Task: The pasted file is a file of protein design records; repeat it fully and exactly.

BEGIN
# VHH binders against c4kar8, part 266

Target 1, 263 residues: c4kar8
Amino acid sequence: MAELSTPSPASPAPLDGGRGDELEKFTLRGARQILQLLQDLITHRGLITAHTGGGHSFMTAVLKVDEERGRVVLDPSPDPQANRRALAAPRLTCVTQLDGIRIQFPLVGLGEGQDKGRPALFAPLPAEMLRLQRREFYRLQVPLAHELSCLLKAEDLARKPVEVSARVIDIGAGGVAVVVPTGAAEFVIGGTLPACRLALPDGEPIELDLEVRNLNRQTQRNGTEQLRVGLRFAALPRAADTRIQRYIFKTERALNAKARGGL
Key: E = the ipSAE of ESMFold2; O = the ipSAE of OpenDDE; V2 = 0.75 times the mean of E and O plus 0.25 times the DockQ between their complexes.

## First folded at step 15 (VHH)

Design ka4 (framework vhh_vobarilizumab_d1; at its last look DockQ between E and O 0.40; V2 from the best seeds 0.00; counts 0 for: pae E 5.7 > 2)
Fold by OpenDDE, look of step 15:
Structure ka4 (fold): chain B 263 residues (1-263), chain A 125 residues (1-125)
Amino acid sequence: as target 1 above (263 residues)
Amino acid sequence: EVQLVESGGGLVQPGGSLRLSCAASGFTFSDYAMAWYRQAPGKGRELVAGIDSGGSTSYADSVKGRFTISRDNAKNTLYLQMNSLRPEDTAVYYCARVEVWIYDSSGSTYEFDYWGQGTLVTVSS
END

# VHH binders against c4kar8, part 266

Target 1, 263 residues: c4kar8
Amino acid sequence: MAELSTPSPASPAPLDGGRGDELEKFTLRGARQILQLLQDLITHRGLITAHTGGGHSFMTAVLKVDEERGRVVLDPSPDPQANRRALAAPRLTCVTQLDGIRIQFPLVGLGEGQDKGRPALFAPLPAEMLRLQRREFYRLQVPLAHELSCLLKAEDLARKPVEVSARVIDIGAGGVAVVVPTGAAEFVIGGTLPACRLALPDGEPIELDLEVRNLNRQTQRNGTEQLRVGLRFAALPRAADTRIQRYIFKTERALNAKARGGL
Key: E = the ipSAE of ESMFold2; O = the ipSAE of OpenDDE; V2 = 0.75 times the mean of E and O plus 0.25 times the DockQ between their complexes.

## First folded at step 15 (VHH)

Design ka4 (framework vhh_vobarilizumab_d1; at its last look DockQ between E and O 0.40; V2 from the best seeds 0.00; counts 0 for: pae E 5.7 > 2)
Fold by OpenDDE, look of step 15:
Structure ka4 (fold): chain B 263 residues (1-263), chain A 125 residues (1-125)
Amino acid sequence: as target 1 above (263 residues)
Amino acid sequence: EVQLVESGGGLVQPGGSLRLSCAASGFTFSDYAMAWYRQAPGKGRELVAGIDSGGSTSYADSVKGRFTISRDNAKNTLYLQMNSLRPEDTAVYYCARVEVWIYDSSGSTYEFDYWGQGTLVTVSS